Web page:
A New Year offers the chance for change, for reflection, for starting afresh. Whether you make a personal promise to break a bad habit or to create a good one, it’s a time for new opportunities. But, have you considered making a New Year resolution, or even better, a commitment for your brand?
The Babylonians first celebrated the New Year over 4,000 years ago. But, it was not until Julius Caesar assumed control of the Roman Republic in 49 B.C. that the Julian calendar was introduced and the tradition of making New Year’s resolutions began. Always one to think highly of himself, JC declared himself dictator for life in 44 B.C. What happened next was immortalised by William Shakespeare; the betrayal and assassination by his own friends and senators for essentially getting too big for his boots! The very people whose behaviour he needed to influence the most to stay in power turned against him.
What happened? It boils down to respect. He didn’t respect them, so they stabbed him in the back.
Demonstrating respect to others and to your brand is fundamentally a matter of good manners, about being courteous and polite to both your existing and potential customers and to your employees. Practising good manners shows other people that you are considerate of their feelings.
Brands represent a promise of what we can expect from them, or more importantly what we expect from the people who serve the brand. Having good brand manners means developing good habits in the way the brand interacts with people based on a code of how things should be done with mutual respect. Brand manners are the way in which a company can manage its promise to its customers and occur in every encounter. They create a framework that allows you to communicate with fewer misunderstandings and with clear expectations for what will happen. It’s about knowing how to behave in a way that doesn’t make the people around you uncomfortable, but makes them feel appreciated, respected and importantly to feel good about you.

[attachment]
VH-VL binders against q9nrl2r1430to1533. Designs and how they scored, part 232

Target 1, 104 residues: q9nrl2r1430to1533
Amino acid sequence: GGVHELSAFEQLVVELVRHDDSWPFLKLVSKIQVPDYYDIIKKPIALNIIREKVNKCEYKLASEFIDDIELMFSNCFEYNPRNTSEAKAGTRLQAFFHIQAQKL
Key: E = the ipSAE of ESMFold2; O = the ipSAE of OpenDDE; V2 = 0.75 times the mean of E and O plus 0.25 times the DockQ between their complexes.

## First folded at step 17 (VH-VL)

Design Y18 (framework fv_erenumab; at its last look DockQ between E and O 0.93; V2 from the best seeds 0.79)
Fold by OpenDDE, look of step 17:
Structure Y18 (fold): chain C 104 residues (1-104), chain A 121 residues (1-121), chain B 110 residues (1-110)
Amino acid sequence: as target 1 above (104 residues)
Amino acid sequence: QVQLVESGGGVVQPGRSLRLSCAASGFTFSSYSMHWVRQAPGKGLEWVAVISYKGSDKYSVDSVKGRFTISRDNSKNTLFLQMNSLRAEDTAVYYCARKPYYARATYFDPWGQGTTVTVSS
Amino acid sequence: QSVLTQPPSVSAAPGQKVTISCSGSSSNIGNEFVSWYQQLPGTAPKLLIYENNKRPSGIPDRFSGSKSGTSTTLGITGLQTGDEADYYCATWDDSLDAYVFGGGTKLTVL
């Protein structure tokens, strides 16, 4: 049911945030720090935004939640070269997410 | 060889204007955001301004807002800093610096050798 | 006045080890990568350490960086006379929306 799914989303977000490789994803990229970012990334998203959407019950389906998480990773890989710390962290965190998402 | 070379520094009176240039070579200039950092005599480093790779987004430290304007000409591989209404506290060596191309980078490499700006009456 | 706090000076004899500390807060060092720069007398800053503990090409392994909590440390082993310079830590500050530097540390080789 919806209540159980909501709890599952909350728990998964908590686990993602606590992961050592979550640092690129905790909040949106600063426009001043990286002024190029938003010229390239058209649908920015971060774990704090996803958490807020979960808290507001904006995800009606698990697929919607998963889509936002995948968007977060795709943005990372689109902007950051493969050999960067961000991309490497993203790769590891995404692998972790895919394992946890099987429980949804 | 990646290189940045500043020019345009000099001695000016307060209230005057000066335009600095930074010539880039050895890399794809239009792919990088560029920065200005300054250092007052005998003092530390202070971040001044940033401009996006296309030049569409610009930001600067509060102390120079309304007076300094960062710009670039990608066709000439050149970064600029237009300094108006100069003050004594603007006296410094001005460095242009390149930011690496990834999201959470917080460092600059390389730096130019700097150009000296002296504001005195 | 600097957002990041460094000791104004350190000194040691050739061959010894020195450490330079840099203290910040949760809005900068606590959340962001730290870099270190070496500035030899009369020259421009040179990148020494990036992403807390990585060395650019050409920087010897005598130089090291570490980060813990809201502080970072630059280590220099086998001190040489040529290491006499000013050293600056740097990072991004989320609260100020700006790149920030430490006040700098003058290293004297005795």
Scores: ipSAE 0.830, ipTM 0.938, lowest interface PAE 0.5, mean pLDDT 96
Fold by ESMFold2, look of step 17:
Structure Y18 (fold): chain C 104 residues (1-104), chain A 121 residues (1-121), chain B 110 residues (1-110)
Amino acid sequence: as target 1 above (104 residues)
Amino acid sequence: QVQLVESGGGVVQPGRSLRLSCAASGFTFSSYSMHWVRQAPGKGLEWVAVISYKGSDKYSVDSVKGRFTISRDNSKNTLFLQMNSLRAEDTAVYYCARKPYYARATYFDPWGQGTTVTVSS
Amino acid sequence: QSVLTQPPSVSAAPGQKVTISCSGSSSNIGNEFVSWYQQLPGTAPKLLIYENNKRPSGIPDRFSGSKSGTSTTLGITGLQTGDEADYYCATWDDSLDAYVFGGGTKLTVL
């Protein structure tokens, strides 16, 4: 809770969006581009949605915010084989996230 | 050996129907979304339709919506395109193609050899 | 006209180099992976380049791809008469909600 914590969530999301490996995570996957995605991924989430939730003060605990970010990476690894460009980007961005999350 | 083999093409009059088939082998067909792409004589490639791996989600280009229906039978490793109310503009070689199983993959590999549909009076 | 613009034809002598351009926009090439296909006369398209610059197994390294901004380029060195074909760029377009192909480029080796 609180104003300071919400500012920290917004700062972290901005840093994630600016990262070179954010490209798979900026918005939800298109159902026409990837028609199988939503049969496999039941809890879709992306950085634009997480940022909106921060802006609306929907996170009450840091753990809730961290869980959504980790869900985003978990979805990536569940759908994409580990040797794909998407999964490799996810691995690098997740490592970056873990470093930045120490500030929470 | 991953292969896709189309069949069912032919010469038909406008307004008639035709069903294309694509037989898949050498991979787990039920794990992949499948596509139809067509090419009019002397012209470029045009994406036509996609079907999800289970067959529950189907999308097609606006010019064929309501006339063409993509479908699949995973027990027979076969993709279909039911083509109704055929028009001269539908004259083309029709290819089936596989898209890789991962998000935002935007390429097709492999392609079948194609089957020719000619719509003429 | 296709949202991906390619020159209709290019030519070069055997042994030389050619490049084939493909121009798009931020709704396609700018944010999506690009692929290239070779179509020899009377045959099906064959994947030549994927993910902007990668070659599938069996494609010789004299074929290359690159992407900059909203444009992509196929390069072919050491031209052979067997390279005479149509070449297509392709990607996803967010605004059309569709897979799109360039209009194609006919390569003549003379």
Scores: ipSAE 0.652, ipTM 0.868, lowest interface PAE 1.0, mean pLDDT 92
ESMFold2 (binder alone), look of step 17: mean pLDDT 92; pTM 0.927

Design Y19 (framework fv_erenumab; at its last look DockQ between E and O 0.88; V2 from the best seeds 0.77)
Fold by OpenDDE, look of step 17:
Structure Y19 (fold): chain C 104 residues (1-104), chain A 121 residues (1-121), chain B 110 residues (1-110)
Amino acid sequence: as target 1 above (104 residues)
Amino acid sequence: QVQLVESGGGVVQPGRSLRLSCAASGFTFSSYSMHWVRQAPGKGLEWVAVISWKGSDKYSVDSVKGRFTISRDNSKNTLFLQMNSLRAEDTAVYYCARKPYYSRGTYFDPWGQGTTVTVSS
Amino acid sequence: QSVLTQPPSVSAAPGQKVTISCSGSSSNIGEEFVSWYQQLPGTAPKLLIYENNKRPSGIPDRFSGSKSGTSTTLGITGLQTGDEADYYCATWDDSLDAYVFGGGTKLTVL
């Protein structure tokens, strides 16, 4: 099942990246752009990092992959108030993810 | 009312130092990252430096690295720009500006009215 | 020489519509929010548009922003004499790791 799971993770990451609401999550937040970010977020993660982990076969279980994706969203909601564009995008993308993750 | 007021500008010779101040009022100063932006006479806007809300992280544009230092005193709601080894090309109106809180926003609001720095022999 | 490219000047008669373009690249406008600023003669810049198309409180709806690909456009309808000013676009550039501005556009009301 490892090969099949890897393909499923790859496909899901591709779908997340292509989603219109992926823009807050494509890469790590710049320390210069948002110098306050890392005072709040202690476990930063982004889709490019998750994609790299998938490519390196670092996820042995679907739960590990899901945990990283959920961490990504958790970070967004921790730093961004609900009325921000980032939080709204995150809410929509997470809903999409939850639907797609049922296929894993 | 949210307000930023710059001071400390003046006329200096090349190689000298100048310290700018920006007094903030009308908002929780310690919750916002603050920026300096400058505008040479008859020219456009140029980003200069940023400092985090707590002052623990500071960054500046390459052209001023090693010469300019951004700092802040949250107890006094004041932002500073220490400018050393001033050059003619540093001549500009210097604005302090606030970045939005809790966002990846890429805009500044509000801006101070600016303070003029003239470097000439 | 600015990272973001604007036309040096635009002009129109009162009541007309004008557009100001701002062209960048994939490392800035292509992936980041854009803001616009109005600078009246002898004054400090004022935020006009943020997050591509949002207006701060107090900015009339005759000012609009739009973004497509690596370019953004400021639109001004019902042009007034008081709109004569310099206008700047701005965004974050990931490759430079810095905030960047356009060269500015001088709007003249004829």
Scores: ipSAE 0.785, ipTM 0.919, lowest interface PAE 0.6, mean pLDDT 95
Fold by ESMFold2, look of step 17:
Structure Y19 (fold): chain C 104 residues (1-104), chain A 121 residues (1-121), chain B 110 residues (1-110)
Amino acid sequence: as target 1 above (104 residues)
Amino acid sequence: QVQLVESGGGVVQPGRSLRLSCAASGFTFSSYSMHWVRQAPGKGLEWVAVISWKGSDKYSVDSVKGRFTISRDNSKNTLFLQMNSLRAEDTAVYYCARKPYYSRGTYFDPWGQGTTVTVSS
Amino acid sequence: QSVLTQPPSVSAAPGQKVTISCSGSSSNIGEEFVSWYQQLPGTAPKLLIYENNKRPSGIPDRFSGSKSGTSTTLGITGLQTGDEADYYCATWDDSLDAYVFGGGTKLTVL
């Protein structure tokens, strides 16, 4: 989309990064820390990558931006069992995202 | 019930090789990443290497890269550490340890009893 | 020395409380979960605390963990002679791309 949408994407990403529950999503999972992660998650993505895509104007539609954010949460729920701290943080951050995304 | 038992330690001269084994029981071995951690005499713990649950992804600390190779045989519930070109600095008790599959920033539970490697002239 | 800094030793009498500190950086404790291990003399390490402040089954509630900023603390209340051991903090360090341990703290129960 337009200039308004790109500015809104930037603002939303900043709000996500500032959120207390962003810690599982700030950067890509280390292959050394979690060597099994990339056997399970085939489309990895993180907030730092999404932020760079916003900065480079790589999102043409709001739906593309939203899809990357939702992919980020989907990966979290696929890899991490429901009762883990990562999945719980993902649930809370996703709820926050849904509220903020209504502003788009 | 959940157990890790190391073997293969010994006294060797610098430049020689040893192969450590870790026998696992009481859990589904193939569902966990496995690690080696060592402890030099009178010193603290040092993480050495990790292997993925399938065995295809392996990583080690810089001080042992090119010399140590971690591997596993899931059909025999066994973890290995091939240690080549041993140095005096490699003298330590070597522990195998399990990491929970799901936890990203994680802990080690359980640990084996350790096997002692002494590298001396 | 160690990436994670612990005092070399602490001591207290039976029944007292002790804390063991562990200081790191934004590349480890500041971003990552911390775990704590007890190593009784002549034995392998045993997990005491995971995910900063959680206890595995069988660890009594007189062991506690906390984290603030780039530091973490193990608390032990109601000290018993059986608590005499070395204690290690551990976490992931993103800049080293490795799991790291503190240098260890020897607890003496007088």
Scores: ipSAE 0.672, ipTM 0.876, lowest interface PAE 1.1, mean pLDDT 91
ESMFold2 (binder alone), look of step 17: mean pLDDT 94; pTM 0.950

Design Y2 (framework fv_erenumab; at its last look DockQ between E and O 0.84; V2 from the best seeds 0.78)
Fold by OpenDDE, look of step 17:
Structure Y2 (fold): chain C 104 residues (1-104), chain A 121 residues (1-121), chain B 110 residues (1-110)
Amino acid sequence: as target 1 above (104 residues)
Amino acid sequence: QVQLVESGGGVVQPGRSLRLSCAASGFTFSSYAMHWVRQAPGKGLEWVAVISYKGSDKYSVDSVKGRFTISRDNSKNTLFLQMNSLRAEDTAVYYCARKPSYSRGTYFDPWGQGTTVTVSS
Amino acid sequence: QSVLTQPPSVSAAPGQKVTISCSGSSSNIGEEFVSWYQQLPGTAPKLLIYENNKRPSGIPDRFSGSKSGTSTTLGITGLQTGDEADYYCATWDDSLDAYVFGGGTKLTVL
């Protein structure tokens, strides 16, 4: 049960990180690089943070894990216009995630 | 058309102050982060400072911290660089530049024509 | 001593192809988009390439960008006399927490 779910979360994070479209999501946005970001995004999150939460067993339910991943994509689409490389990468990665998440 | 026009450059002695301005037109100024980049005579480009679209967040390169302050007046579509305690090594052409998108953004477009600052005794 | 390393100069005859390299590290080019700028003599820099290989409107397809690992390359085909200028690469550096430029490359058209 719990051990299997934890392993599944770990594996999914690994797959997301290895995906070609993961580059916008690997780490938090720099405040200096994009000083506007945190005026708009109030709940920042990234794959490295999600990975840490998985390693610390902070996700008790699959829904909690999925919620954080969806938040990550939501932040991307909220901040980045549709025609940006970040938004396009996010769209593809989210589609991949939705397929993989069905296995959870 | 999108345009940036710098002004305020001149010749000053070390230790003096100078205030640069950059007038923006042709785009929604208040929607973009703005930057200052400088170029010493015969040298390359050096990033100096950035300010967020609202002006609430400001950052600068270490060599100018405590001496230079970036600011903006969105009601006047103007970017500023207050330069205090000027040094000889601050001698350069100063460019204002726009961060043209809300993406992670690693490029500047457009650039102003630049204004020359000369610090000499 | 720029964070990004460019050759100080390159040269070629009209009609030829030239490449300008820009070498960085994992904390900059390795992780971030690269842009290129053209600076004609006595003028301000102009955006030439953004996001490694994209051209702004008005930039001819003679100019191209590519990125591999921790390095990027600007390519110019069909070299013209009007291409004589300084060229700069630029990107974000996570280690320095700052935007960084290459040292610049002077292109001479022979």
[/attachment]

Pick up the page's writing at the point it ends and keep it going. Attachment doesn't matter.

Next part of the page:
Remember the Golden Rule your parents taught you as child.
Why is it important? Surely, that’s an outdated social protocol? Not when you look at the stats – good manners are rewarded, bad manners are punished. According to research last year:
- Consumers are 26% more likely to respond to messages when they are tailored to personal interests, and 22% more likely to engage when specific to their location. (OC&C, UK)
- 52% of consumers willingly share their personal details to receive relevant offers, while 57% actively avoid brands that bombard them with poorly targeted communications (Aimia Institute, UK)
- 6% uninstall gaming apps due to too many adverts, and 59.7% due to annoying push notifications. (ITR Infographic)
- There are 198 million active ad block users around the world. Ad blocking grew by 41% globally in the 12 months to June 2015. (PageFair’s Global Ad Blocking Report)
Add to this your own personal experience. We’ve all felt bombarded by irrelevant emails and messages, stalked on-line by inappropriate ads, interrupted from tasks by pop ups and annoyed by overly complicated transactional procedures. I could go on, but I think you’ve got the point.
Ask yourself the hard questions – does your brand have good manners? Do you treat customers like they want or deserve to be treated? Take this simple manners test:
- Does your brand treat its employees well so they will treat your customers well?
- Do you treat your customer’s time and money with respect, through actively demonstrating that you value both?
- How does your brand display gratitude to your customers?
- Is your loyalty program designed with your customer’s best interests at heart, or yours?
- Do your policies and procedures enhance your customers’ ability to do business with you, or do they impede it?